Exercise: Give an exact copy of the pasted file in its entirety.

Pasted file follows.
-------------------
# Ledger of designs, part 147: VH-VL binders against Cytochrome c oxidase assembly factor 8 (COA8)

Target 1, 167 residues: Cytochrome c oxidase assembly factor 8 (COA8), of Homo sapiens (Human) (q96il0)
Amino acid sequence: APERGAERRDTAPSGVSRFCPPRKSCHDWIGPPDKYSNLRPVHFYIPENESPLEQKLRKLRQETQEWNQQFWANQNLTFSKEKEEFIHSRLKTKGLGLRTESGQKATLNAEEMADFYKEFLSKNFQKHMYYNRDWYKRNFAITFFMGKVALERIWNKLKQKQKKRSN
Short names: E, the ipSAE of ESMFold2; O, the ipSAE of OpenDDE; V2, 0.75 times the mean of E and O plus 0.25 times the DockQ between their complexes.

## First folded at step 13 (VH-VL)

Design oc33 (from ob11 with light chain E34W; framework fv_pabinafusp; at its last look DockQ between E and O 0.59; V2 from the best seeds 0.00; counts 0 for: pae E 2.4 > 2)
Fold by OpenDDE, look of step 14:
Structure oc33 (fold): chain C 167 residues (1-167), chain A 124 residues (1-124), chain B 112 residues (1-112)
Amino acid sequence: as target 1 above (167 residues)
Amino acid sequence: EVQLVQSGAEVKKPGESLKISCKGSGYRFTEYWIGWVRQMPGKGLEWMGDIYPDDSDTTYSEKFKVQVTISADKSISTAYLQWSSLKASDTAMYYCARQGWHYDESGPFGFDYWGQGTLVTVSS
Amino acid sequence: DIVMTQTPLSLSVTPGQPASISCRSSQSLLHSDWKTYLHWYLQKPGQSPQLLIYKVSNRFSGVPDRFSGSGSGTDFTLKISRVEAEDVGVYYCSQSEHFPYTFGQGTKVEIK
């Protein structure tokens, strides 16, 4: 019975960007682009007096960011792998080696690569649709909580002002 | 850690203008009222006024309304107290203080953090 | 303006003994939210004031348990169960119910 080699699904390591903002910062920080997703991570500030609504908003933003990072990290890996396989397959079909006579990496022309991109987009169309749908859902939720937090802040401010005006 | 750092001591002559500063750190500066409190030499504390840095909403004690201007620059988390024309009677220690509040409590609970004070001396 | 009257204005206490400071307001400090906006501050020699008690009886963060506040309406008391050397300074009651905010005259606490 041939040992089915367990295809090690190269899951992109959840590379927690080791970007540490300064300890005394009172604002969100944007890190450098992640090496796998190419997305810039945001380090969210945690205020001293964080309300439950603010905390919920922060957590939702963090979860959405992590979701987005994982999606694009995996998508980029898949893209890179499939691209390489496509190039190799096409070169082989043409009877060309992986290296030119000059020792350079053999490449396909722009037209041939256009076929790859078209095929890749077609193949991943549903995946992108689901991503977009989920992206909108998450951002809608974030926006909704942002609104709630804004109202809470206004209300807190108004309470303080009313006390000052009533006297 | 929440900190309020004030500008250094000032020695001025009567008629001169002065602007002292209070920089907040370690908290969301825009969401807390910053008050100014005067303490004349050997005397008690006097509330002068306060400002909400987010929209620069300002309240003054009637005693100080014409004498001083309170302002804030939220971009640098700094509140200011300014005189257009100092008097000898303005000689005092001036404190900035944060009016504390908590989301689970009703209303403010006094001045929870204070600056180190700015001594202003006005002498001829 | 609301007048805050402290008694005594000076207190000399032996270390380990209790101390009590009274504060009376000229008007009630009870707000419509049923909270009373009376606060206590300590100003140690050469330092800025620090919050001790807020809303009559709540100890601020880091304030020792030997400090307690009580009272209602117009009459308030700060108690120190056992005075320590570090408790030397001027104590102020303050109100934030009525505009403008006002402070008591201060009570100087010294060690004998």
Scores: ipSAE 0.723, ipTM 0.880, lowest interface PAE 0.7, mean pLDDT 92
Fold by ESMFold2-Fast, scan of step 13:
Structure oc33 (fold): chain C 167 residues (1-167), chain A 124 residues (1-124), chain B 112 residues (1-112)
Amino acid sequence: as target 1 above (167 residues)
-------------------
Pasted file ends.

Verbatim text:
# Ledger of designs, part 147: VH-VL binders against Cytochrome c oxidase assembly factor 8 (COA8)

Target 1, 167 residues: Cytochrome c oxidase assembly factor 8 (COA8), of Homo sapiens (Human) (q96il0)
Amino acid sequence: APERGAERRDTAPSGVSRFCPPRKSCHDWIGPPDKYSNLRPVHFYIPENESPLEQKLRKLRQETQEWNQQFWANQNLTFSKEKEEFIHSRLKTKGLGLRTESGQKATLNAEEMADFYKEFLSKNFQKHMYYNRDWYKRNFAITFFMGKVALERIWNKLKQKQKKRSN
Short names: E, the ipSAE of ESMFold2; O, the ipSAE of OpenDDE; V2, 0.75 times the mean of E and O plus 0.25 times the DockQ between their complexes.

## First folded at step 13 (VH-VL)

Design oc33 (from ob11 with light chain E34W; framework fv_pabinafusp; at its last look DockQ between E and O 0.59; V2 from the best seeds 0.00; counts 0 for: pae E 2.4 > 2)
Fold by OpenDDE, look of step 14:
Structure oc33 (fold): chain C 167 residues (1-167), chain A 124 residues (1-124), chain B 112 residues (1-112)
Amino acid sequence: as target 1 above (167 residues)
Amino acid sequence: EVQLVQSGAEVKKPGESLKISCKGSGYRFTEYWIGWVRQMPGKGLEWMGDIYPDDSDTTYSEKFKVQVTISADKSISTAYLQWSSLKASDTAMYYCARQGWHYDESGPFGFDYWGQGTLVTVSS
Amino acid sequence: DIVMTQTPLSLSVTPGQPASISCRSSQSLLHSDWKTYLHWYLQKPGQSPQLLIYKVSNRFSGVPDRFSGSGSGTDFTLKISRVEAEDVGVYYCSQSEHFPYTFGQGTKVEIK
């Protein structure tokens, strides 16, 4: 019975960007682009007096960011792998080696690569649709909580002002 | 850690203008009222006024309304107290203080953090 | 303006003994939210004031348990169960119910 080699699904390591903002910062920080997703991570500030609504908003933003990072990290890996396989397959079909006579990496022309991109987009169309749908859902939720937090802040401010005006 | 750092001591002559500063750190500066409190030499504390840095909403004690201007620059988390024309009677220690509040409590609970004070001396 | 009257204005206490400071307001400090906006501050020699008690009886963060506040309406008391050397300074009651905010005259606490 041939040992089915367990295809090690190269899951992109959840590379927690080791970007540490300064300890005394009172604002969100944007890190450098992640090496796998190419997305810039945001380090969210945690205020001293964080309300439950603010905390919920922060957590939702963090979860959405992590979701987005994982999606694009995996998508980029898949893209890179499939691209390489496509190039190799096409070169082989043409009877060309992986290296030119000059020792350079053999490449396909722009037209041939256009076929790859078209095929890749077609193949991943549903995946992108689901991503977009989920992206909108998450951002809608974030926006909704942002609104709630804004109202809470206004209300807190108004309470303080009313006390000052009533006297 | 929440900190309020004030500008250094000032020695001025009567008629001169002065602007002292209070920089907040370690908290969301825009969401807390910053008050100014005067303490004349050997005397008690006097509330002068306060400002909400987010929209620069300002309240003054009637005693100080014409004498001083309170302002804030939220971009640098700094509140200011300014005189257009100092008097000898303005000689005092001036404190900035944060009016504390908590989301689970009703209303403010006094001045929870204070600056180190700015001594202003006005002498001829 | 609301007048805050402290008694005594000076207190000399032996270390380990209790101390009590009274504060009376000229008007009630009870707000419509049923909270009373009376606060206590300590100003140690050469330092800025620090919050001790807020809303009559709540100890601020880091304030020792030997400090307690009580009272209602117009009459308030700060108690120190056992005075320590570090408790030397001027104590102020303050109100934030009525505009403008006002402070008591201060009570100087010294060690004998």
Scores: ipSAE 0.723, ipTM 0.880, lowest interface PAE 0.7, mean pLDDT 92
Fold by ESMFold2-Fast, scan of step 13:
Structure oc33 (fold): chain C 167 residues (1-167), chain A 124 residues (1-124), chain B 112 residues (1-112)
Amino acid sequence: as target 1 above (167 residues)